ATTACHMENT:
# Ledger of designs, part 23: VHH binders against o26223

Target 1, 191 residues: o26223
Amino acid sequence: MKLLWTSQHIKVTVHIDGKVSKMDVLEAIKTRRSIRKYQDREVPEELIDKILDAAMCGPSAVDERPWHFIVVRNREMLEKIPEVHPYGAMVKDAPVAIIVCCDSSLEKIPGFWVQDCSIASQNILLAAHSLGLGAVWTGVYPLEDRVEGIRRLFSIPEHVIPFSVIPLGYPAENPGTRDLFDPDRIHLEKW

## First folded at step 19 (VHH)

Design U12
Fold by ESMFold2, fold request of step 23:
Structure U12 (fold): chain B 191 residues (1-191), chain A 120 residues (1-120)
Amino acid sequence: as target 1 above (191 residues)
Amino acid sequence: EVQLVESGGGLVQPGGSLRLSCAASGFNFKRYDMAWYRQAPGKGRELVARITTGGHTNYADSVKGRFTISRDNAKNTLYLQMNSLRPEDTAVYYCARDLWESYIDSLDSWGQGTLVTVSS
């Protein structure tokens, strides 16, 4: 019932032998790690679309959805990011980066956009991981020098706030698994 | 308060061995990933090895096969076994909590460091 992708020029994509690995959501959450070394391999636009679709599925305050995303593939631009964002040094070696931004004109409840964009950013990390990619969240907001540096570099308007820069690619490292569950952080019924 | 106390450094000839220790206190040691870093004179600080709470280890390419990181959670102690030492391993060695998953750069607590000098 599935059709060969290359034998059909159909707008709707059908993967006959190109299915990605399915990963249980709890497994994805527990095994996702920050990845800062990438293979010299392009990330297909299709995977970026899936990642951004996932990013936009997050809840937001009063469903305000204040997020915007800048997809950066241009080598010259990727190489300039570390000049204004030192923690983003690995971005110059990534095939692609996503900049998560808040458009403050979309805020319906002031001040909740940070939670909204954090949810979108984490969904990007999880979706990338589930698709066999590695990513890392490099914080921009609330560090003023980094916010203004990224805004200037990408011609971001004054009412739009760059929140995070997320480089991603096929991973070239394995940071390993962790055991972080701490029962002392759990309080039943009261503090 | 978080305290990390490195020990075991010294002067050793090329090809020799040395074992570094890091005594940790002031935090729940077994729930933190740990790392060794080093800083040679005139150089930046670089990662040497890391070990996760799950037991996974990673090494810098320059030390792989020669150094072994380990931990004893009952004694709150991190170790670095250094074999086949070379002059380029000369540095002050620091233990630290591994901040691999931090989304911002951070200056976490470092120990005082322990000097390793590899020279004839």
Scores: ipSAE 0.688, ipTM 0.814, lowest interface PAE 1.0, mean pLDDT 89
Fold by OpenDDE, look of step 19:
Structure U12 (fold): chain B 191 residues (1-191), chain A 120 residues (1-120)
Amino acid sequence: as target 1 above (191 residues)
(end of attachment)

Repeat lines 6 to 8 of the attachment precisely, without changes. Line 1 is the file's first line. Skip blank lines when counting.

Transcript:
Fold by ESMFold2, fold request of step 23:
Structure U12 (fold): chain B 191 residues (1-191), chain A 120 residues (1-120)
Amino acid sequence: as target 1 above (191 residues)